Get REAL Sleep: 5 Tips to Better Shut-Eye

Our year-long Get REAL challenge continues with week 3, getting real about sleep. I hope you’ll join me in putting more awareness into our lives and staying in the present moment. It’s amazing what a little attention to these wellness matters will do to our overall health and outlook.

I’m not an expert on these categories, but am researching them to improve my own lifestyle and wellness and sharing as a challenge. As a storyteller and strategist, I am certain the best story is our own lives and the best way to make that story a good one is to come up with the right strategy.Time for Bed  Means Insomnia Or Tiredness

Look at past posts on Get Real TIME and Get Real FOOD. While I still OVERSCHEDULE, fight sugar cravings and love potatoes, I can already see a big difference in how I spend my time and being a conscious eater. I’ve been eating slower, chewing more and mostly eating clean, green and lean. I’ve also put yoga and meditation back into my to-do list and that helps me break up the monotony of my work day and focus on my breathing. Yes, I still have the occasional sweet or carb-loaded or cheesy meal. I don’t believe in cutting out fun food entirely but trying to replace fast food with fast casual with real meat and foods, cutting out processed foods and cooking more. I’ve actually enjoyed cooking more this last week and planning ahead helped me deal with the stress of it.

Now time for…sleep. Some eye-opening facts from the national sleep research center: 

It should only take between 10-15 minutes to fall asleep at night. Less than five and you could be sleep-deprived. More than that, make a plan on how to wind down (with diet, exercise and reducing stress) without the aid of sleeping pills.

If you can’t wake up on your own in the morning, you could be sleep deprived.

Drinking before bed may help you fall asleep faster, but you’ll have a lighter sleep which isn’t good for you.

Some sleeping pills can be habit forming so check with our doctor and look at lifestyle first.

Many chronic snorers have sleep apnea, which means they stop breathing, which can lead to a greater risk of heart attack or stroke. Get that checked out!

Light and noise can impact your sleep cycle so cover up the digital lights in your room, turn off a “night light” if you truly don’t need it and use earplugs if the noise is out of your control.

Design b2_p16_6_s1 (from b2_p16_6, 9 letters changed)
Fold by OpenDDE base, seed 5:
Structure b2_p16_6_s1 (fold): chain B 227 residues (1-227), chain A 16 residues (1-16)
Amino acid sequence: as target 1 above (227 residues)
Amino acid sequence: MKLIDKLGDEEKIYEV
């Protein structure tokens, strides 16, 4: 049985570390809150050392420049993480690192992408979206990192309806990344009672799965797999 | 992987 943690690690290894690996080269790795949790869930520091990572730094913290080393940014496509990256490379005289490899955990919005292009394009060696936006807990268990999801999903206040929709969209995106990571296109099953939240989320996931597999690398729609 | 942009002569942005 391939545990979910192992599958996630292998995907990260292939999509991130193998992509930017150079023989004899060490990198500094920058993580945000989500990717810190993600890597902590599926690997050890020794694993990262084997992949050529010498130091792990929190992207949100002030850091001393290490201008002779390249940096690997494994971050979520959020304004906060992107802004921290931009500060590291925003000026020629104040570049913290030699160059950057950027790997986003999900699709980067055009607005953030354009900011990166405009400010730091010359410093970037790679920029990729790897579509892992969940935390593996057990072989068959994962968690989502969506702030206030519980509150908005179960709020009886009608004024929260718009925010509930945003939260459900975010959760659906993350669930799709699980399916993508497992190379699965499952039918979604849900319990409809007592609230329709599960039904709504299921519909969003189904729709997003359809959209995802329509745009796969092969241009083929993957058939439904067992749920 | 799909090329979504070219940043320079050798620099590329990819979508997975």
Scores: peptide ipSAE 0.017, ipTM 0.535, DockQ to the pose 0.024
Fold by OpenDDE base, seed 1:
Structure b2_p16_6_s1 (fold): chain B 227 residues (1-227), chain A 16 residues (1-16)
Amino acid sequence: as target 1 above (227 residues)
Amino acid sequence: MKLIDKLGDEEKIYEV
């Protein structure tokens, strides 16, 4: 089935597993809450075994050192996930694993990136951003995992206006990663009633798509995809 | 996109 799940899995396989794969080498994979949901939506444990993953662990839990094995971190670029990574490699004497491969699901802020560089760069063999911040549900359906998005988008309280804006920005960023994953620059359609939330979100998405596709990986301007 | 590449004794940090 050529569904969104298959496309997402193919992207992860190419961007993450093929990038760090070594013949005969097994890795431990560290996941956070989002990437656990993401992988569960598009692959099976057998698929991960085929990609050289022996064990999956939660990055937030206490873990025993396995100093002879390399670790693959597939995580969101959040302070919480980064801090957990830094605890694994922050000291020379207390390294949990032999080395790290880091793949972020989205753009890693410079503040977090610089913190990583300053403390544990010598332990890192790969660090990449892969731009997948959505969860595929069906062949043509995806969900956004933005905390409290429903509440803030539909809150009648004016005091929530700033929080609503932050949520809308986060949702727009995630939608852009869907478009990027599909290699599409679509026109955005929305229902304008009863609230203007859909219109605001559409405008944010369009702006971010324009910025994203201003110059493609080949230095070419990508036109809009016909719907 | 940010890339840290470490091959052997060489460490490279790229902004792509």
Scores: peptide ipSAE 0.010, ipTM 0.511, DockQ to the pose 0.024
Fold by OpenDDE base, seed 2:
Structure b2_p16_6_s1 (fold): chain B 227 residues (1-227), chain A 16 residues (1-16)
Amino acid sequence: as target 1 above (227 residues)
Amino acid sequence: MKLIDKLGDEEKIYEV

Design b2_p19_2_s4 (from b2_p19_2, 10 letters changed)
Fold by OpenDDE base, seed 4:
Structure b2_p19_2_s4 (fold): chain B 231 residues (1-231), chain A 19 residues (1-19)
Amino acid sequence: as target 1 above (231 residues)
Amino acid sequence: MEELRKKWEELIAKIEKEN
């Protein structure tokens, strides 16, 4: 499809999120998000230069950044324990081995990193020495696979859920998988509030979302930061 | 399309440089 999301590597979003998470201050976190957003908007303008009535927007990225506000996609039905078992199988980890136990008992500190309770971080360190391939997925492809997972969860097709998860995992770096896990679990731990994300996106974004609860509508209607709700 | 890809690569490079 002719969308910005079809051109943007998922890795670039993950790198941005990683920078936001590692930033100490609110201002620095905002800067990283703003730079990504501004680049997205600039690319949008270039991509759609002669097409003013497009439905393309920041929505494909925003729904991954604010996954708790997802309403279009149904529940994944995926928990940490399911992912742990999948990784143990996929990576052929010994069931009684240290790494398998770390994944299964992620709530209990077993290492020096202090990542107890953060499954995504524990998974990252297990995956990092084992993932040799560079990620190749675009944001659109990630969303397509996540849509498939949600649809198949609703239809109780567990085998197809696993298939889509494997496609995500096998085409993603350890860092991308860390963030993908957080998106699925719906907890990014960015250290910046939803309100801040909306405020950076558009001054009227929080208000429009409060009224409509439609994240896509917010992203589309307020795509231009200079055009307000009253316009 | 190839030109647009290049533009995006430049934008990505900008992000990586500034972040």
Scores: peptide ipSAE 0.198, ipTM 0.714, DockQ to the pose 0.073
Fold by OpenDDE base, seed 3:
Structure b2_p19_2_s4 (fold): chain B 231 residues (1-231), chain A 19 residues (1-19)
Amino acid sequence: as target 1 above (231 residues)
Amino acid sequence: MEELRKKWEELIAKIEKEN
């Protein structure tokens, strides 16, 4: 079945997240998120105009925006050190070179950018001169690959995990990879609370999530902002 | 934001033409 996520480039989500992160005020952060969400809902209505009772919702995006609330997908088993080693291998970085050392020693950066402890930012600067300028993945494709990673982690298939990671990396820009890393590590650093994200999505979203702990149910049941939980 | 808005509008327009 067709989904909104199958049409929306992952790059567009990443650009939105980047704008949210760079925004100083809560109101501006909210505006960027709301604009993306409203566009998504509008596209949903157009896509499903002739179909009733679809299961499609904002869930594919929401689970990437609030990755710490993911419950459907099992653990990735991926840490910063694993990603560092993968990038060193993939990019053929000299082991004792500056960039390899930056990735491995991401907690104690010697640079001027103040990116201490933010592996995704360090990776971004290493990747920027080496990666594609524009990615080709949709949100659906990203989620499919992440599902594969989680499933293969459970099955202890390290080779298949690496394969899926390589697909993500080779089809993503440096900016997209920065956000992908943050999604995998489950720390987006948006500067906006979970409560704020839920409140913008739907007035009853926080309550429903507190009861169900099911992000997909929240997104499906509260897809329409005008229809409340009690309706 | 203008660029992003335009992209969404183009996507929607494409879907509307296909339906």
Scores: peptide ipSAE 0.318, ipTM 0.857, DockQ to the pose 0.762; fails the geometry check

5 Tips to Better Shut-Eye

1. Turn off the TV and technology up to an hour before you go to bed.

2. Do stretches, breathing exercises and/or yoga before bed to release pent-up energy and relax.

3. Drink plenty of water at dinner so you won’t be dehydrated and drink too much before bed which will cause you to have to wake up in the night. If you’re sensitive to caffeine, don’t have it after lunch. Switch to decaf (and know that even decaf has some caffeine in it.)

4. Limit sleeping pills and alcohol as they mess with your natural sleep cycle and could cause you to become dependent on them.

5. Cover up extra lights (even small ones from chargers/alarm clocks) and use earplugs to keep extra noise and light from disrupting your sleep cycle.

Try keeping a sleep log for a week as I’m doing to see what changes you could make to improve your sleep, which in turn improves your life. My first rule of business is getting earplugs to block out my husband snoring and remember to bring them on trips. I really like this site, SleepBetter.org by a doctor. I occasionally use Benadryl as a sleep aid and she recommends only 50mg and NOT every night.

Take this quiz on her site to get your ZZZZ score. 

Helpful apps for getting REAL sleep in this round up by healthline. See if one might be right for you. 

Subscribe to my blog to get these posts once a week in your inbox. Next week we’re talking about Getting REAL Relationships. Looking forward to that one.

xo

Malena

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